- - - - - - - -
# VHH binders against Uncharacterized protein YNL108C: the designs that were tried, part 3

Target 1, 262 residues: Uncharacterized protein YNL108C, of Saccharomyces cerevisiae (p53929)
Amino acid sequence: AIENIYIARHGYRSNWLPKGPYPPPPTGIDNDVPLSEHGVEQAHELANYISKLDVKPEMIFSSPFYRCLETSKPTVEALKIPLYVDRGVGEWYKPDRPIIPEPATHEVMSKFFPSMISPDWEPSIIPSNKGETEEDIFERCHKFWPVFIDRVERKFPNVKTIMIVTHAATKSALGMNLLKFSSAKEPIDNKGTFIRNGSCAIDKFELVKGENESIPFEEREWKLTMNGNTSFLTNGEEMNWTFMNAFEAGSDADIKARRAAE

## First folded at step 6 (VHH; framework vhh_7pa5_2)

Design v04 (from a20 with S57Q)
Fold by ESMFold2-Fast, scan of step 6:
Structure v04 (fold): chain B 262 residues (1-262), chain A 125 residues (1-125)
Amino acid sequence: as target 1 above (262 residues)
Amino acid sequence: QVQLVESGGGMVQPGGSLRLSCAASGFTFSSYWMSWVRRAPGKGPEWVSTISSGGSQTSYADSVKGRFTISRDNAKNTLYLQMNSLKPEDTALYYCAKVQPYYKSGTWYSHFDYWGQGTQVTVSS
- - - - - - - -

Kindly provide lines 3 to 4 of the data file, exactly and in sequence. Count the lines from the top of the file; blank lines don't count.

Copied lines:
Amino acid sequence: AIENIYIARHGYRSNWLPKGPYPPPPTGIDNDVPLSEHGVEQAHELANYISKLDVKPEMIFSSPFYRCLETSKPTVEALKIPLYVDRGVGEWYKPDRPIIPEPATHEVMSKFFPSMISPDWEPSIIPSNKGETEEDIFERCHKFWPVFIDRVERKFPNVKTIMIVTHAATKSALGMNLLKFSSAKEPIDNKGTFIRNGSCAIDKFELVKGENESIPFEEREWKLTMNGNTSFLTNGEEMNWTFMNAFEAGSDADIKARRAAE

## First folded at step 6 (VHH; framework vhh_7pa5_2)